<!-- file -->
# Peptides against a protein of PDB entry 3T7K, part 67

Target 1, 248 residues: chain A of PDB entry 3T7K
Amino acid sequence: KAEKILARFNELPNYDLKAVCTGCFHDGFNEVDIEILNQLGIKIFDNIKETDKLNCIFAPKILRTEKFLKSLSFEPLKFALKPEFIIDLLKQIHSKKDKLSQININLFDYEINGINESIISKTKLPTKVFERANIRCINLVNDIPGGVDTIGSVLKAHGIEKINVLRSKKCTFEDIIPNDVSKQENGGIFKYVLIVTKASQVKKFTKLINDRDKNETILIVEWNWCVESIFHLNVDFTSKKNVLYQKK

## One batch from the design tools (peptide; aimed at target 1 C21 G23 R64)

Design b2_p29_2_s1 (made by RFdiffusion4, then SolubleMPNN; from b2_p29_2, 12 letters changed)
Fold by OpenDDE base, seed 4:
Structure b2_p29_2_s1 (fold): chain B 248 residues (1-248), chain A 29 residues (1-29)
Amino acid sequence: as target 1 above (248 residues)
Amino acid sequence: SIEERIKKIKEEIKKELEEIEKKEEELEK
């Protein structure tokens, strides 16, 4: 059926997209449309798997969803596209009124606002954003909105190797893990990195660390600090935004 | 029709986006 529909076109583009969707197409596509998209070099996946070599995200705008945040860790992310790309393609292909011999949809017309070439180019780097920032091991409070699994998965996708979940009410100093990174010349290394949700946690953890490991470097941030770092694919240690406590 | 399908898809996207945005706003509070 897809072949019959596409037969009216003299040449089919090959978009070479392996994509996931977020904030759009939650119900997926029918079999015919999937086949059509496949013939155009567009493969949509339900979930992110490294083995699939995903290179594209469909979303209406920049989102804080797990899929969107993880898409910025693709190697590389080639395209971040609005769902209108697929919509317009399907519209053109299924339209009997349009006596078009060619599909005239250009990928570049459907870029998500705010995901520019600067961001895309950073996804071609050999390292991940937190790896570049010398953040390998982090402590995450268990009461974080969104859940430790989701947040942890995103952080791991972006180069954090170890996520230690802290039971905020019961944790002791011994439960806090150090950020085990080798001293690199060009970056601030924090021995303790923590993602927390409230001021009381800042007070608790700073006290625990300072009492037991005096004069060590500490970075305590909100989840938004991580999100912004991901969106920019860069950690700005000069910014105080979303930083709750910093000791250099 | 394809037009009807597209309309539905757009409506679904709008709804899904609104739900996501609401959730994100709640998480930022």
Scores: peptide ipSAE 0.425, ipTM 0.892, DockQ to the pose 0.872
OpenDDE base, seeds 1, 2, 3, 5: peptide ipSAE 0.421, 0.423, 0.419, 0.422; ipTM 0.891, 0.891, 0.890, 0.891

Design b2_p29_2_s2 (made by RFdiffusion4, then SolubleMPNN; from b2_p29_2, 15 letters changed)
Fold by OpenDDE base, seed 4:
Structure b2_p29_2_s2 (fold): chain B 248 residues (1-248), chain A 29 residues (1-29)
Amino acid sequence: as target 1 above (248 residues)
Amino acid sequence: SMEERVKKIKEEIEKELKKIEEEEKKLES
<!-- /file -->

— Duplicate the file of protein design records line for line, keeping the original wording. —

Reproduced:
# Peptides against a protein of PDB entry 3T7K, part 67

Target 1, 248 residues: chain A of PDB entry 3T7K
Amino acid sequence: KAEKILARFNELPNYDLKAVCTGCFHDGFNEVDIEILNQLGIKIFDNIKETDKLNCIFAPKILRTEKFLKSLSFEPLKFALKPEFIIDLLKQIHSKKDKLSQININLFDYEINGINESIISKTKLPTKVFERANIRCINLVNDIPGGVDTIGSVLKAHGIEKINVLRSKKCTFEDIIPNDVSKQENGGIFKYVLIVTKASQVKKFTKLINDRDKNETILIVEWNWCVESIFHLNVDFTSKKNVLYQKK

## One batch from the design tools (peptide; aimed at target 1 C21 G23 R64)

Design b2_p29_2_s1 (made by RFdiffusion4, then SolubleMPNN; from b2_p29_2, 12 letters changed)
Fold by OpenDDE base, seed 4:
Structure b2_p29_2_s1 (fold): chain B 248 residues (1-248), chain A 29 residues (1-29)
Amino acid sequence: as target 1 above (248 residues)
Amino acid sequence: SIEERIKKIKEEIKKELEEIEKKEEELEK
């Protein structure tokens, strides 16, 4: 059926997209449309798997969803596209009124606002954003909105190797893990990195660390600090935004 | 029709986006 529909076109583009969707197409596509998209070099996946070599995200705008945040860790992310790309393609292909011999949809017309070439180019780097920032091991409070699994998965996708979940009410100093990174010349290394949700946690953890490991470097941030770092694919240690406590 | 399908898809996207945005706003509070 897809072949019959596409037969009216003299040449089919090959978009070479392996994509996931977020904030759009939650119900997926029918079999015919999937086949059509496949013939155009567009493969949509339900979930992110490294083995699939995903290179594209469909979303209406920049989102804080797990899929969107993880898409910025693709190697590389080639395209971040609005769902209108697929919509317009399907519209053109299924339209009997349009006596078009060619599909005239250009990928570049459907870029998500705010995901520019600067961001895309950073996804071609050999390292991940937190790896570049010398953040390998982090402590995450268990009461974080969104859940430790989701947040942890995103952080791991972006180069954090170890996520230690802290039971905020019961944790002791011994439960806090150090950020085990080798001293690199060009970056601030924090021995303790923590993602927390409230001021009381800042007070608790700073006290625990300072009492037991005096004069060590500490970075305590909100989840938004991580999100912004991901969106920019860069950690700005000069910014105080979303930083709750910093000791250099 | 394809037009009807597209309309539905757009409506679904709008709804899904609104739900996501609401959730994100709640998480930022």
Scores: peptide ipSAE 0.425, ipTM 0.892, DockQ to the pose 0.872
OpenDDE base, seeds 1, 2, 3, 5: peptide ipSAE 0.421, 0.423, 0.419, 0.422; ipTM 0.891, 0.891, 0.890, 0.891

Design b2_p29_2_s2 (made by RFdiffusion4, then SolubleMPNN; from b2_p29_2, 15 letters changed)
Fold by OpenDDE base, seed 4:
Structure b2_p29_2_s2 (fold): chain B 248 residues (1-248), chain A 29 residues (1-29)
Amino acid sequence: as target 1 above (248 residues)
Amino acid sequence: SMEERVKKIKEEIEKELKKIEEEEKKLES